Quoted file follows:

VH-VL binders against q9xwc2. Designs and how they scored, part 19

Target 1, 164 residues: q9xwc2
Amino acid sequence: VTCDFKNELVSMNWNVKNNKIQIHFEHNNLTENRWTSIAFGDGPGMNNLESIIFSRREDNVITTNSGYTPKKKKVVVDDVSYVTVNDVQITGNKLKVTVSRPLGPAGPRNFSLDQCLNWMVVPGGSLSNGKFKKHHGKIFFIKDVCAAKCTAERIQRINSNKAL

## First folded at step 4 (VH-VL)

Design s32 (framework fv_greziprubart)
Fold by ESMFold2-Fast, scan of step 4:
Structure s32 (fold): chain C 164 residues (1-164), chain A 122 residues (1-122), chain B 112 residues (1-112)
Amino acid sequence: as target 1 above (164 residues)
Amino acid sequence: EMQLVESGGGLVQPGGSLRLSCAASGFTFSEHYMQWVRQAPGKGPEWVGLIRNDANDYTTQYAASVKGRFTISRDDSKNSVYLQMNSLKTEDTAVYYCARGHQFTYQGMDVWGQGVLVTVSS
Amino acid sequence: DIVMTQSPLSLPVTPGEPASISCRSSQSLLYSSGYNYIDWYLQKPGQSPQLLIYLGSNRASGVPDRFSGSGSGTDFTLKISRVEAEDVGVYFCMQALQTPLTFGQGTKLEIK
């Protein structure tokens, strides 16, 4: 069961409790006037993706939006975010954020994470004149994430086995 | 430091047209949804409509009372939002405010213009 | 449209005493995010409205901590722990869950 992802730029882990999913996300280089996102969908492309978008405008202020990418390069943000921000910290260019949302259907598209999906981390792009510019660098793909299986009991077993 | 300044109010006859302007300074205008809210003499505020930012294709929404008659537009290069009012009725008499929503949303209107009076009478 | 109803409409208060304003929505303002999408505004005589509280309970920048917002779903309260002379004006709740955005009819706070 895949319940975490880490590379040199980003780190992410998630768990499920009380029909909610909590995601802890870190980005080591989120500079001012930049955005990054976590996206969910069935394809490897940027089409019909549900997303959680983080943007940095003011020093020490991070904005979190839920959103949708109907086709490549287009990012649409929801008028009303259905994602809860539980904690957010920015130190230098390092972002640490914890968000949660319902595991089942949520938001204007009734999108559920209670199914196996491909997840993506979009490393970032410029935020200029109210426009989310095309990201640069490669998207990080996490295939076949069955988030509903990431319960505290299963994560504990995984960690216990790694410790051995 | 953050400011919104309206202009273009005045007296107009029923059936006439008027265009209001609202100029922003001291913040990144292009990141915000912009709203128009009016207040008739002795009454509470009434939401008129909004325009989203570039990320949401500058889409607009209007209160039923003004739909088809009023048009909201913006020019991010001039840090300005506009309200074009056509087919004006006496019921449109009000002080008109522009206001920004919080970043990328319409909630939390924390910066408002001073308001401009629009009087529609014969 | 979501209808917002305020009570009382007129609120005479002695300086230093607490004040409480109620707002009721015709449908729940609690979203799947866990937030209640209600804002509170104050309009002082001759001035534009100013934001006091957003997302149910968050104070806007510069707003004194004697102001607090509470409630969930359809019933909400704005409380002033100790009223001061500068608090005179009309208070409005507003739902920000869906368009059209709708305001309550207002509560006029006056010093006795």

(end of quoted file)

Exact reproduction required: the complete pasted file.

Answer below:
VH-VL binders against q9xwc2. Designs and how they scored, part 19

Target 1, 164 residues: q9xwc2
Amino acid sequence: VTCDFKNELVSMNWNVKNNKIQIHFEHNNLTENRWTSIAFGDGPGMNNLESIIFSRREDNVITTNSGYTPKKKKVVVDDVSYVTVNDVQITGNKLKVTVSRPLGPAGPRNFSLDQCLNWMVVPGGSLSNGKFKKHHGKIFFIKDVCAAKCTAERIQRINSNKAL

## First folded at step 4 (VH-VL)

Design s32 (framework fv_greziprubart)
Fold by ESMFold2-Fast, scan of step 4:
Structure s32 (fold): chain C 164 residues (1-164), chain A 122 residues (1-122), chain B 112 residues (1-112)
Amino acid sequence: as target 1 above (164 residues)
Amino acid sequence: EMQLVESGGGLVQPGGSLRLSCAASGFTFSEHYMQWVRQAPGKGPEWVGLIRNDANDYTTQYAASVKGRFTISRDDSKNSVYLQMNSLKTEDTAVYYCARGHQFTYQGMDVWGQGVLVTVSS
Amino acid sequence: DIVMTQSPLSLPVTPGEPASISCRSSQSLLYSSGYNYIDWYLQKPGQSPQLLIYLGSNRASGVPDRFSGSGSGTDFTLKISRVEAEDVGVYFCMQALQTPLTFGQGTKLEIK
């Protein structure tokens, strides 16, 4: 069961409790006037993706939006975010954020994470004149994430086995 | 430091047209949804409509009372939002405010213009 | 449209005493995010409205901590722990869950 992802730029882990999913996300280089996102969908492309978008405008202020990418390069943000921000910290260019949302259907598209999906981390792009510019660098793909299986009991077993 | 300044109010006859302007300074205008809210003499505020930012294709929404008659537009290069009012009725008499929503949303209107009076009478 | 109803409409208060304003929505303002999408505004005589509280309970920048917002779903309260002379004006709740955005009819706070 895949319940975490880490590379040199980003780190992410998630768990499920009380029909909610909590995601802890870190980005080591989120500079001012930049955005990054976590996206969910069935394809490897940027089409019909549900997303959680983080943007940095003011020093020490991070904005979190839920959103949708109907086709490549287009990012649409929801008028009303259905994602809860539980904690957010920015130190230098390092972002640490914890968000949660319902595991089942949520938001204007009734999108559920209670199914196996491909997840993506979009490393970032410029935020200029109210426009989310095309990201640069490669998207990080996490295939076949069955988030509903990431319960505290299963994560504990995984960690216990790694410790051995 | 953050400011919104309206202009273009005045007296107009029923059936006439008027265009209001609202100029922003001291913040990144292009990141915000912009709203128009009016207040008739002795009454509470009434939401008129909004325009989203570039990320949401500058889409607009209007209160039923003004739909088809009023048009909201913006020019991010001039840090300005506009309200074009056509087919004006006496019921449109009000002080008109522009206001920004919080970043990328319409909630939390924390910066408002001073308001401009629009009087529609014969 | 979501209808917002305020009570009382007129609120005479002695300086230093607490004040409480109620707002009721015709449908729940609690979203799947866990937030209640209600804002509170104050309009002082001759001035534009100013934001006091957003997302149910968050104070806007510069707003004194004697102001607090509470409630969930359809019933909400704005409380002033100790009223001061500068608090005179009309208070409005507003739902920000869906368009059209709708305001309550207002509560006029006056010093006795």